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  • Rich Haglund

If you can't delegate, you can't juggle.

And if you can't juggle, you'll fail as a manager. Or as anyone with continually increasing responsibilities.


This week, Wendii from Manager Tools wrote about "need" and delegation. She pointed out that most of the times we say we "need" to do something, we don't actually "need" to do that something. There is something that someone has committed to getting done such as a weekly newsletter delivered to subscribers, a packet to send to board members the week ahead of the meeting, or a repaired bathroom wall to be painted.


Even in those cases, where a commitment has been made, Wendii notes,

The [tasks] that really "need” to be done by us, in the way we think they “need” to be done, when we think they “need” to be done, are far fewer than we think.

Instead, chances are, someone else might be able to do the task or part of it, or the task could be done differently, or at a different time. (Wendii also points out that in some cases--like that report you regularly write that no one ever seems to read, for example--"delegating to the floor" or not doing the task is likely to be just fine.)


So, what about juggling? Particularly for people with ever growing responsibilities, it's important to think about your "container." Wendii reminds us that we don't have an ever expanding container of time to do all that we may be asked to do. Instead, we have a finite amount of time and capacity.


As Mark and Mike from Manager Tools explain in "The Juggling Koan" podcast, managers and others with increasing responsibility (at work, at home, or in volunteer activities) regularly face this problem: you have one finite bucket and keep being asked to juggle or fit more balls into that bucket. So, what do you do? Work 12 hours a day, seven days a week? Neglect your loved ones and the hobbies that give you energy to keep your commitments?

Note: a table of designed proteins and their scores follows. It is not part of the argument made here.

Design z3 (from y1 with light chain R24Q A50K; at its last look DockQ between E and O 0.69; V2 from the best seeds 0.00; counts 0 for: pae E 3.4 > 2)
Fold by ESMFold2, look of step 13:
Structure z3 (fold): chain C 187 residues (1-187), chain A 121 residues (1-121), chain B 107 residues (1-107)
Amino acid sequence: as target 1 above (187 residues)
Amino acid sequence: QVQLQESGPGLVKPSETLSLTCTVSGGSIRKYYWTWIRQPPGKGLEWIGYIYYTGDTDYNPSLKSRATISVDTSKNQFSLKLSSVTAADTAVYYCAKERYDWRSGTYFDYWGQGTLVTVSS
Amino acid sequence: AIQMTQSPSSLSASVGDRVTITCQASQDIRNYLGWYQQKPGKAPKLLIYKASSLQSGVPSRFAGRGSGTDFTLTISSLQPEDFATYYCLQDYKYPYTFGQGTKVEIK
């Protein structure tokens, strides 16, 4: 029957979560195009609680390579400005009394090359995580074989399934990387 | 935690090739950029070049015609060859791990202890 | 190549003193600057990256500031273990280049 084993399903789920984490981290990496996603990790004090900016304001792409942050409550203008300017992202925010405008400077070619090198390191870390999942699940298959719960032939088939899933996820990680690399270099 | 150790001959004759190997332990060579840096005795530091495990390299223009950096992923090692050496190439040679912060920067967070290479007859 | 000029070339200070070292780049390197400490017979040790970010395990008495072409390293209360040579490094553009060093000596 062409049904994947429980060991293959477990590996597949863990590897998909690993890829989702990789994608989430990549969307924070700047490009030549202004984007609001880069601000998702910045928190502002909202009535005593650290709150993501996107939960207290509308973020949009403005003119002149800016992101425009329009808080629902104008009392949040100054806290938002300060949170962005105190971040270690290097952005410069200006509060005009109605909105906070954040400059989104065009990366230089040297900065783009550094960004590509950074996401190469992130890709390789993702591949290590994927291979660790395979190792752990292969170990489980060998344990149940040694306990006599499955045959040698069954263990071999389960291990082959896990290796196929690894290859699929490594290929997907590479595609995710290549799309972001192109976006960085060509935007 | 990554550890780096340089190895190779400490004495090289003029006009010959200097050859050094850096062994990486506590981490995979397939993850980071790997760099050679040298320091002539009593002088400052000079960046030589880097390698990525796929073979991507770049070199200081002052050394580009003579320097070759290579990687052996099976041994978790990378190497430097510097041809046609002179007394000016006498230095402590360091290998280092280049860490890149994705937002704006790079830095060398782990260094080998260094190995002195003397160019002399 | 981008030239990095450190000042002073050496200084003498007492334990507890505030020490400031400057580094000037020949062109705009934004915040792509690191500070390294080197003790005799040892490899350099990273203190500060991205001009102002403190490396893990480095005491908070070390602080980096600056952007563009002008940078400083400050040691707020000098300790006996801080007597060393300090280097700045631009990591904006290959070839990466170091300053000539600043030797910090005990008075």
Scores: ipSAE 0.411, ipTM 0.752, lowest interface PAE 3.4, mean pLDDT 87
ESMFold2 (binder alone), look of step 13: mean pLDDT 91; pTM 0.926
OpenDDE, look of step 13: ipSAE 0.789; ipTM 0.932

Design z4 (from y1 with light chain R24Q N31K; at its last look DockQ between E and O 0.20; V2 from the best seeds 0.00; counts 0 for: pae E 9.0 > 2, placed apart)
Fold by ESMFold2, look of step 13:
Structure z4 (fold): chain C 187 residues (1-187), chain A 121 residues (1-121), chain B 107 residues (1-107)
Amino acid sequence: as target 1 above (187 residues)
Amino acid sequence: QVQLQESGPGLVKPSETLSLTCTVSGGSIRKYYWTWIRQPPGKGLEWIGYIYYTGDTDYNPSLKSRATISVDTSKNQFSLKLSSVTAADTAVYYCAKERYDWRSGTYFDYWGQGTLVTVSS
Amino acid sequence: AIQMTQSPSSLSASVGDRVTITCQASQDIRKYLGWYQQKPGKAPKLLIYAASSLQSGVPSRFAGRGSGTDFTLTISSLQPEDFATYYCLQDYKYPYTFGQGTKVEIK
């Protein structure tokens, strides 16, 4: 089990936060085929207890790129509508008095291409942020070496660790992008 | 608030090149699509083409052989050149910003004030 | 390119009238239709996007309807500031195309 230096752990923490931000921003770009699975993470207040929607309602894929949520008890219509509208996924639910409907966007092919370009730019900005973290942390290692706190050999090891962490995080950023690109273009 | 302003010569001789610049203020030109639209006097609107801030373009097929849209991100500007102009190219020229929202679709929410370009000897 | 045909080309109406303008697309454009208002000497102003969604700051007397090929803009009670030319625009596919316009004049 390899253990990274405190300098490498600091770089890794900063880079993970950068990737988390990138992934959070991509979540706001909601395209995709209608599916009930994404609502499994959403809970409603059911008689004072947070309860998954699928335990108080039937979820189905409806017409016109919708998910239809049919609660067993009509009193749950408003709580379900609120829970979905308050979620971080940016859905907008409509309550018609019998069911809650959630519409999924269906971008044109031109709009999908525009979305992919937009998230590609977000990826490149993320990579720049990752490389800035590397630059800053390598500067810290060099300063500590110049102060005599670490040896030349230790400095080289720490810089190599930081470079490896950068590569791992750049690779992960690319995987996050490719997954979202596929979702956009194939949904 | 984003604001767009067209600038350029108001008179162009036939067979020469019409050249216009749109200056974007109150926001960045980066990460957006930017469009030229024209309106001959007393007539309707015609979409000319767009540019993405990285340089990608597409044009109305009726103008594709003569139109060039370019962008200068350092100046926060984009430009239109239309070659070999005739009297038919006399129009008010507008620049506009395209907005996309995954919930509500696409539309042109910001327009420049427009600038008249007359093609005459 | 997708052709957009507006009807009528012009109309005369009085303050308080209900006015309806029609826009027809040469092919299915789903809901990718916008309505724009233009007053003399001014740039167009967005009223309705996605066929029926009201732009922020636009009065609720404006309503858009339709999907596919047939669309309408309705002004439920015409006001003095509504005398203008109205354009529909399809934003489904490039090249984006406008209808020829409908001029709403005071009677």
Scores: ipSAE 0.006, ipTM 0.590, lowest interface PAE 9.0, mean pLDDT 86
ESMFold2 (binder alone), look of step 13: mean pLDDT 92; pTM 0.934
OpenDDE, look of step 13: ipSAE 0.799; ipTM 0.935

No, you start delegating.


Smaller balls first. These are things that are easier for you than they might be for someone else. So, it's important for you to set them up to handle what becomes a big ball for them. And you give them permission to delegate some of their balls--including ones that could be "delegated to the floor" (i.e., dropped completely).


Then you take some of the big balls in your bucket and make them smaller. Systematize them, learn how to do them more efficiently. Or ask your boss which big balls could be made smaller by making them lower priorities relative to others. And while you're at it, help those you work with do the same.


A reminder that this doesn't just apply to professional managers with lots of direct reports. Almost all of us do anything we do in partnership or collaboration with others. There are many opportunities to focus on what's most important, get great results, and--always--put people first. (For more great delegation guidance, listen to this podcast.)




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